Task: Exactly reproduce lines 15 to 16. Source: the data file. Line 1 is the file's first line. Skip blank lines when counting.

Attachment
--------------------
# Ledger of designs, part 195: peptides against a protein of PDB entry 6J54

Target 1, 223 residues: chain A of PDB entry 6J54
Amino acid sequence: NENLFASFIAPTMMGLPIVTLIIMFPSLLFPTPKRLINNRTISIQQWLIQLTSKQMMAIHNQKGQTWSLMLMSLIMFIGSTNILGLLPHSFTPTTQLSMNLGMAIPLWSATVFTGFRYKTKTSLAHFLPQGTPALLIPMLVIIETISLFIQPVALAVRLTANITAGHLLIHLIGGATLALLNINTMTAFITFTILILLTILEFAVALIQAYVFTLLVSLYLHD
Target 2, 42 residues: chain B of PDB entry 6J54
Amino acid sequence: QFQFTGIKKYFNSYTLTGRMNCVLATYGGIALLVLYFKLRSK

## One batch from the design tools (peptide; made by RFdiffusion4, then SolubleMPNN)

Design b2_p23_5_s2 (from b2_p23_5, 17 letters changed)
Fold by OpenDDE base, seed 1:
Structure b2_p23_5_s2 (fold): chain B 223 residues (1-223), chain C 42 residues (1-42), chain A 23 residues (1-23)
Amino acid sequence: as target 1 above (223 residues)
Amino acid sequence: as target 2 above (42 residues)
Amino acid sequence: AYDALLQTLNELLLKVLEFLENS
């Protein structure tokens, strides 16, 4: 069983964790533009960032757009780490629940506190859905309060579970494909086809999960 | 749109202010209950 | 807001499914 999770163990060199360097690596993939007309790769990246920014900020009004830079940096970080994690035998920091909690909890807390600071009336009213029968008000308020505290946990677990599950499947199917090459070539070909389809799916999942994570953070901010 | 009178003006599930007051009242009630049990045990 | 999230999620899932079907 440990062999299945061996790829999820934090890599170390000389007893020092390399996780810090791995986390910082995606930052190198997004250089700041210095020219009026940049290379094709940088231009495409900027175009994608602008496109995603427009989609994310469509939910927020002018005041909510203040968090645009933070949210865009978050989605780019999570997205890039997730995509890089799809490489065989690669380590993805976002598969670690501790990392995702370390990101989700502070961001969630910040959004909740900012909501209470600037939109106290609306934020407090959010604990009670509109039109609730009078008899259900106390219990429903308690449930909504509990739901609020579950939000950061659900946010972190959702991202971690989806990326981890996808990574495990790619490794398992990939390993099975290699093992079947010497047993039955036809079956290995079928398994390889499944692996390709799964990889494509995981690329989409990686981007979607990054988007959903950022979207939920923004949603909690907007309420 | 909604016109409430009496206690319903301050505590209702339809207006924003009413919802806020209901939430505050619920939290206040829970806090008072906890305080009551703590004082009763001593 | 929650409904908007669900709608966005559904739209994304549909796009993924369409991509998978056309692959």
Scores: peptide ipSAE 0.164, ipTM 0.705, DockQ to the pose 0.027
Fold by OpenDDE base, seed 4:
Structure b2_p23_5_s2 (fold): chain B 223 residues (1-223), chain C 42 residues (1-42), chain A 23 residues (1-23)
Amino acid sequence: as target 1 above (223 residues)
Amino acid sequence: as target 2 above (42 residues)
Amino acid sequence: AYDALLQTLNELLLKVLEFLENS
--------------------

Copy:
Fold by OpenDDE base, seed 4:
Structure b2_p23_5_s2 (fold): chain B 223 residues (1-223), chain C 42 residues (1-42), chain A 23 residues (1-23)